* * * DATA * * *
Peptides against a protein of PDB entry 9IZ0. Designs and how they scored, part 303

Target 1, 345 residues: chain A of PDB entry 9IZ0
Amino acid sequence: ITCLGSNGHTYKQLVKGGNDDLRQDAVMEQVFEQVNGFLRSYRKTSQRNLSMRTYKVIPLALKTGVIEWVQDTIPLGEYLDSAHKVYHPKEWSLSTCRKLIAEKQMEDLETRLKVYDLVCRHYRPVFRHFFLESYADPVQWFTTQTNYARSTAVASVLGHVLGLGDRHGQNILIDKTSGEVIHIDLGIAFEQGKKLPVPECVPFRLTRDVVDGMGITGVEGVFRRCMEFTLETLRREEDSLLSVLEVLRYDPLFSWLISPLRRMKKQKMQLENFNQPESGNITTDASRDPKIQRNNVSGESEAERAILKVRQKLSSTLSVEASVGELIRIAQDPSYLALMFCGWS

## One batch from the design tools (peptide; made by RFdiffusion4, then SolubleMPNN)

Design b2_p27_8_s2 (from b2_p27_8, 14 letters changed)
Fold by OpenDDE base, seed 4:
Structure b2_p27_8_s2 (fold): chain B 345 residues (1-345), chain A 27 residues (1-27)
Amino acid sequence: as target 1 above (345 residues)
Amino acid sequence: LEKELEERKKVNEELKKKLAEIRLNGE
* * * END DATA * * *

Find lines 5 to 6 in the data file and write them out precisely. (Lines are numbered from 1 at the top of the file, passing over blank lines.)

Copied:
Design b2_p27_8_s2 (from b2_p27_8, 14 letters changed)
Fold by OpenDDE base, seed 4: